Date: Wed, 30 Oct 2002 15:21:20 -0500
From: "Mike Yared" <firstname.lastname@example.org> | This is Spam | Add to Address Book
from The Leatherneck Magazine of Oct 2002. Letter to the Editos
In studying Marine Corps operations in and around Belleau Wood in 1918, I'm repeatedly struck by the fact that Marine rifle companies and support companies were designated by numbers rather than letters. Example: Ist Battalion of Colonel Wendell C. "Whispering Buck" Neville's Fifth Marine Regiment in 1918 was 17th Company, 49th Co, 66th Co and 67th Co.
Later, these were converted to A, B, C and D companies. In the Civil War and the war with Spain, Marine companies used letters, as did the U.S. Army. In all the voluminous literature about the Great War and watch on the Rhein, I've yet to see an explanation as to why the Corps, very briefly, adopted the European fashion of using numbers for companies, vice letters. Theodore W. Blackburn *
We have Gunnery Sergeant Edward J Herterich, USMC (Ret) to thank for doing the research on this. His answers come, in part, from the "Tactical Notebook," August 1992, edited by Major Bruce I. Gudmundsson, USMCR. Prior to 1911 the Marine Corps had no permanent combat organizations. Marines were assigned to form various detachments into temporary companies as required.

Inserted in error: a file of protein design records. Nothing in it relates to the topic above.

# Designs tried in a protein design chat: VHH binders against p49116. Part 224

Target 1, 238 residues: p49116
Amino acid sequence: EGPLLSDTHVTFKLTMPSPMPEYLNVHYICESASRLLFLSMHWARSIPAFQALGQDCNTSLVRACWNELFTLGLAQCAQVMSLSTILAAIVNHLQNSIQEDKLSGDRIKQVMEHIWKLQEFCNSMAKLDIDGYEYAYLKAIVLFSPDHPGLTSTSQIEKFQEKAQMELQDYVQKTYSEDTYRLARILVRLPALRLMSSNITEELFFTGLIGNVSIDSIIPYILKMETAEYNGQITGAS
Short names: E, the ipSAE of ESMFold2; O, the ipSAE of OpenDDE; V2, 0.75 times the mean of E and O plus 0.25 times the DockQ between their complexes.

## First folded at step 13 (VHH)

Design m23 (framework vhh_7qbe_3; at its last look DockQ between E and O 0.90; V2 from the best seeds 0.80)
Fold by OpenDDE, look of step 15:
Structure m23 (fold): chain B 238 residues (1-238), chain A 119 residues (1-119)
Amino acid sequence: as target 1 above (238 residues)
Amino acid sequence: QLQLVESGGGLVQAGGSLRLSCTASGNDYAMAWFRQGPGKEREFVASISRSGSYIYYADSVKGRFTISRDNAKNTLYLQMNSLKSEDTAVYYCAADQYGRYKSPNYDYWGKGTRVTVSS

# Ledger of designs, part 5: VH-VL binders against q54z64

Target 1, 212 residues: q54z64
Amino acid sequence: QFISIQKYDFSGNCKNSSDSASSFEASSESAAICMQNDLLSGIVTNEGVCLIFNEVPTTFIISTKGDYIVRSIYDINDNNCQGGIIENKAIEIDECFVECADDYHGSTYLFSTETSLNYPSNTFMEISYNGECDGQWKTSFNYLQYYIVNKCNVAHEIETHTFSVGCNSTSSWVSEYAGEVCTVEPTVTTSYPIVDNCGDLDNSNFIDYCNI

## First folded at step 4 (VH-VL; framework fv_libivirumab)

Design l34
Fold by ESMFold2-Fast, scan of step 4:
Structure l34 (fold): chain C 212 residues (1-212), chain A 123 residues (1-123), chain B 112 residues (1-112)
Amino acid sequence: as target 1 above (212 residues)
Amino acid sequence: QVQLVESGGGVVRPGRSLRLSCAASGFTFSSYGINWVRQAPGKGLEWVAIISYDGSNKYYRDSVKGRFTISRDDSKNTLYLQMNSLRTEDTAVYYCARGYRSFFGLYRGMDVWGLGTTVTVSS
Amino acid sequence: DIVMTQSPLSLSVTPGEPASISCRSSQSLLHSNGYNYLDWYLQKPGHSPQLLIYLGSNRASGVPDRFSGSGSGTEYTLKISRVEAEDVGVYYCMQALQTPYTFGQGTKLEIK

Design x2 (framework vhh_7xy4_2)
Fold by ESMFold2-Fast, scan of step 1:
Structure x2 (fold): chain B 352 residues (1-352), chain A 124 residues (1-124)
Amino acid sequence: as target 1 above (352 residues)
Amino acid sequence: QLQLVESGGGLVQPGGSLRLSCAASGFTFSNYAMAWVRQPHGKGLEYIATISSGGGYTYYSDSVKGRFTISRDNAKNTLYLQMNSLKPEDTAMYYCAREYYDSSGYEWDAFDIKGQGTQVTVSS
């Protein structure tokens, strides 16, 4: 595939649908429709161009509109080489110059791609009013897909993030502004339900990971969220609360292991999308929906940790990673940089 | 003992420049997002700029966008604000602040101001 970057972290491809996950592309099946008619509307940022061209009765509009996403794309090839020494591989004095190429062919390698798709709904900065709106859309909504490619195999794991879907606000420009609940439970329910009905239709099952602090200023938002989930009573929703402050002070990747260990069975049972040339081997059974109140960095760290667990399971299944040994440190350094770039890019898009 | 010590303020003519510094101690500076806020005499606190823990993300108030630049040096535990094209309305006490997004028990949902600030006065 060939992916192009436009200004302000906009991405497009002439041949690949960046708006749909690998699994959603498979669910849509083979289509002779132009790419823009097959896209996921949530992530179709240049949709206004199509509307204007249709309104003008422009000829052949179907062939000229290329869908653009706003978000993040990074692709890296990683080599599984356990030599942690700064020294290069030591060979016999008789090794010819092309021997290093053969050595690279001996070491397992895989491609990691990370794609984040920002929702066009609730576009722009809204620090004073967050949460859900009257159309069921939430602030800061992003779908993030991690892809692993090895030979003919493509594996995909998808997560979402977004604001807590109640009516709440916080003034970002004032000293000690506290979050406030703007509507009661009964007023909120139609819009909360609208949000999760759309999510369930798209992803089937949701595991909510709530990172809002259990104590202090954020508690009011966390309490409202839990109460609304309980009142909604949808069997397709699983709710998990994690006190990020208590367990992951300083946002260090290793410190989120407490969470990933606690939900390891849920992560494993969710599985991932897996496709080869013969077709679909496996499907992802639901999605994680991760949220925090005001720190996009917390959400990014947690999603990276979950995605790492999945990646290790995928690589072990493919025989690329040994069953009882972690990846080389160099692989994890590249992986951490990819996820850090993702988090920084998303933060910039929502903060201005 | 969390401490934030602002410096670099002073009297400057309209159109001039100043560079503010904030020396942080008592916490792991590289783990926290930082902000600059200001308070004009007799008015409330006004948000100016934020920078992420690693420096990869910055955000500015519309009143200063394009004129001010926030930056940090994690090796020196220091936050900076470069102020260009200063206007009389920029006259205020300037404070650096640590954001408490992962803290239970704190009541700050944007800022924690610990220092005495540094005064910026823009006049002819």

In 1911, as things got hot in the Caribbean and Central America, Marine detachments and Marine barracks, with the exception of a few "housekeeping personnel," were ordered to form permanently into numbered companies. The numbering appears to have been rather haphazard.
Although there had been lettered companies in the SpanishAmerican War and before, there had been no established system because there were no permanent expeditionary forces.
Why numbered vice lettered designation of companies was directed after the turn of the century is unknown. Each company was composed of two officers and 100 men trained as infantry and capable of combining with other companies to form expeditionary forces.
Expeditionary forces usually formed a regiment of eight to 10 companies each. These units were formed and disbanded as the need arose. Further, companies were frequently transferred from one regiment to another but rarely operated independently. Several companies also received additional training for other needed combat skills, such as engineering. During World War I, the Fourth Marine Brigade was composed of numbered companies.
The numbered companies of the brigade also had lettered designations, but seldom used them. The Fifth Marine Brigade, composed oj the 1 th and 13th Marine regiments and 5th Machine-gun Battalion, was formed directly under US. Army procedures and contained lettered companies. Although the 5th Brigade made it to France, it never saw combat as a unit. In Ronald J Brown s book 'A Few Good Men: The Fighting Fifth Marines," he explains that the numbered companies continued until the 1930s: "The 5th Regiment was officially redesignated the 5th Marines and numbered companies were given letter designations in June . ...
This dual number-letter system, a confusing joint-service bureaucratic throwback to the Great War, was retained until 1 January 1933."-Sound Off Ed. Mike Yared